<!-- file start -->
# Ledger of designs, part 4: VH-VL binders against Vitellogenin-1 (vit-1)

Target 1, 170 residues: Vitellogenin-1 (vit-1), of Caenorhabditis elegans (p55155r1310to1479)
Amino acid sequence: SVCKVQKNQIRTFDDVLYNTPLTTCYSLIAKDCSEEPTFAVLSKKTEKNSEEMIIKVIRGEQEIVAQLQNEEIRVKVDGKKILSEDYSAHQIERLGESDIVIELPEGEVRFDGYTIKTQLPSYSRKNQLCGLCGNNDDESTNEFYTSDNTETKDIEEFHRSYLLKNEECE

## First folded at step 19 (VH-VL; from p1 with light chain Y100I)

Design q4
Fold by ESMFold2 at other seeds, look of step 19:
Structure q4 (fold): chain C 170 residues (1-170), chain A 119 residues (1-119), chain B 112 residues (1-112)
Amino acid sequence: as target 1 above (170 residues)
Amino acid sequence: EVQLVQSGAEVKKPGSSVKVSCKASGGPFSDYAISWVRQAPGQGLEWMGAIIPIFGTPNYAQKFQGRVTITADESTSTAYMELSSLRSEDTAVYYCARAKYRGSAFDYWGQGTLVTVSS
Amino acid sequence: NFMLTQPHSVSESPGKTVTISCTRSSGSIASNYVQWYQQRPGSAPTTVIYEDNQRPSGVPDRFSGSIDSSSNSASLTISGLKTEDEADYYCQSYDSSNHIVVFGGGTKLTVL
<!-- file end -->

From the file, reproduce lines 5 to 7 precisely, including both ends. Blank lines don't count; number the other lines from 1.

Design q4
Fold by ESMFold2 at other seeds, look of step 19:
Structure q4 (fold): chain C 170 residues (1-170), chain A 119 residues (1-119), chain B 112 residues (1-112)